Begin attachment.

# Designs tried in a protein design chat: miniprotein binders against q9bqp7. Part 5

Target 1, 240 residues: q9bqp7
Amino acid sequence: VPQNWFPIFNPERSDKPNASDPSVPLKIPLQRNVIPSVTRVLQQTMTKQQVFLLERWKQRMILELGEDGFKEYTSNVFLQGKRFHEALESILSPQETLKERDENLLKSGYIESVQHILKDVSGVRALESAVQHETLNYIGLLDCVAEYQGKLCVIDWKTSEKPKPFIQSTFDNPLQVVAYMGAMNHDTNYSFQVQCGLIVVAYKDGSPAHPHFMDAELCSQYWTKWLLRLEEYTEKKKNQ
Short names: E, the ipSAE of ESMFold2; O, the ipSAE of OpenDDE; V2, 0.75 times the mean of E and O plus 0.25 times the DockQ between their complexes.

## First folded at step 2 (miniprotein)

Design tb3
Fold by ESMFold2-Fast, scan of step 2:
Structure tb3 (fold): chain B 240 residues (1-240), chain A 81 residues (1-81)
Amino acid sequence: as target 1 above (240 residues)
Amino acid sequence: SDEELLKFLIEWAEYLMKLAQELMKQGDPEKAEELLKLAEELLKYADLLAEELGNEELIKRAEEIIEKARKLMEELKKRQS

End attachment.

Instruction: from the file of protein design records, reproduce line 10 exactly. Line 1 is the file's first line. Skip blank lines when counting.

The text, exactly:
Amino acid sequence: SDEELLKFLIEWAEYLMKLAQELMKQGDPEKAEELLKLAEELLKYADLLAEELGNEELIKRAEEIIEKARKLMEELKKRQS